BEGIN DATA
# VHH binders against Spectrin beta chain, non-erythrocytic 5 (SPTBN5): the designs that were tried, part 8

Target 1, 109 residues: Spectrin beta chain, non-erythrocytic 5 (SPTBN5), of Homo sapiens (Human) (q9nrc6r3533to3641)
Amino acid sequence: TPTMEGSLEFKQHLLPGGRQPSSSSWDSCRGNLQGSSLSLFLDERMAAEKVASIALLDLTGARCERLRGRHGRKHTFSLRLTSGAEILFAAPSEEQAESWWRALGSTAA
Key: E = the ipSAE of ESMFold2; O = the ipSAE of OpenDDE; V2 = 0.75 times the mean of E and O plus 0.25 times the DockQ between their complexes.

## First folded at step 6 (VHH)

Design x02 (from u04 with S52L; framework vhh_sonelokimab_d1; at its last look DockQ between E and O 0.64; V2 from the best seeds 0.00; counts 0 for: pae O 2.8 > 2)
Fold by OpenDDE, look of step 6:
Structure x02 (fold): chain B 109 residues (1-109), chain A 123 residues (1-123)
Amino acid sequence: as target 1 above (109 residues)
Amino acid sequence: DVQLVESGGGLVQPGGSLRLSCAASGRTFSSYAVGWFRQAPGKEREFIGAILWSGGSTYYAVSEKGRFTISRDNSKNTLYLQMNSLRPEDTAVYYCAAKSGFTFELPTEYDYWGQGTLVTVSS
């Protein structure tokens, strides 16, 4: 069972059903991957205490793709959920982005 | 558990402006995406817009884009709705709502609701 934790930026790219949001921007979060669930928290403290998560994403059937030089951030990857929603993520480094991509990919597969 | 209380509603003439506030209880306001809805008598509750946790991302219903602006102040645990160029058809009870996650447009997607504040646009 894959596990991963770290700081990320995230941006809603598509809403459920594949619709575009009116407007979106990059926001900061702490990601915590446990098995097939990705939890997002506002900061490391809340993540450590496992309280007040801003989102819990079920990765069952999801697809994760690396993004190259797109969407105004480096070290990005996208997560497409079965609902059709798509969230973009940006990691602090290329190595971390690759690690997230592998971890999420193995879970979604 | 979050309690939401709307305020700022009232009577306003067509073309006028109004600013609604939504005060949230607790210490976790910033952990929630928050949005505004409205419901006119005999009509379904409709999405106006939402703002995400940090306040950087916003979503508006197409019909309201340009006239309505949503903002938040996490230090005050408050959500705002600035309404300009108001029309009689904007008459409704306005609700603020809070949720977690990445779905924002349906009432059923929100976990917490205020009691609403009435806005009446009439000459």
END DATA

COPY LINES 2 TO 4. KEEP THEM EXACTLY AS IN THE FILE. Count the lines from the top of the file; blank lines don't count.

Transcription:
Target 1, 109 residues: Spectrin beta chain, non-erythrocytic 5 (SPTBN5), of Homo sapiens (Human) (q9nrc6r3533to3641)
Amino acid sequence: TPTMEGSLEFKQHLLPGGRQPSSSSWDSCRGNLQGSSLSLFLDERMAAEKVASIALLDLTGARCERLRGRHGRKHTFSLRLTSGAEILFAAPSEEQAESWWRALGSTAA
Key: E = the ipSAE of ESMFold2; O = the ipSAE of OpenDDE; V2 = 0.75 times the mean of E and O plus 0.25 times the DockQ between their complexes.